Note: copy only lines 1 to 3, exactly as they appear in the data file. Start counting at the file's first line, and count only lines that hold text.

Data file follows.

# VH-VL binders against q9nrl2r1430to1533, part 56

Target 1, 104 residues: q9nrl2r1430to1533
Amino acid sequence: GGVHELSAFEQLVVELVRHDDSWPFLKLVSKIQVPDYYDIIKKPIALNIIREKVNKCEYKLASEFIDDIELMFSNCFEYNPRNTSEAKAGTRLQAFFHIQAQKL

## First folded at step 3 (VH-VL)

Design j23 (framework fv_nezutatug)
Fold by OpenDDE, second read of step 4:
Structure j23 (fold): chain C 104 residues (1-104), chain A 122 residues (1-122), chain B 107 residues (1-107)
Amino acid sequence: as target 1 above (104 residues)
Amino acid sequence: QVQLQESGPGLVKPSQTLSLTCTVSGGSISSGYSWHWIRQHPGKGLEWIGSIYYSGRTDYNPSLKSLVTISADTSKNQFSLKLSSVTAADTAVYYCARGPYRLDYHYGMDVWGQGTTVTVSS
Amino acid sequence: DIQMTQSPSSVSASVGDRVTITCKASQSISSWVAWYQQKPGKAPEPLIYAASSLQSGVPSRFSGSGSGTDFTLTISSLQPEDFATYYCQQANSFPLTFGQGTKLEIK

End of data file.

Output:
# VH-VL binders against q9nrl2r1430to1533, part 56

Target 1, 104 residues: q9nrl2r1430to1533
Amino acid sequence: GGVHELSAFEQLVVELVRHDDSWPFLKLVSKIQVPDYYDIIKKPIALNIIREKVNKCEYKLASEFIDDIELMFSNCFEYNPRNTSEAKAGTRLQAFFHIQAQKL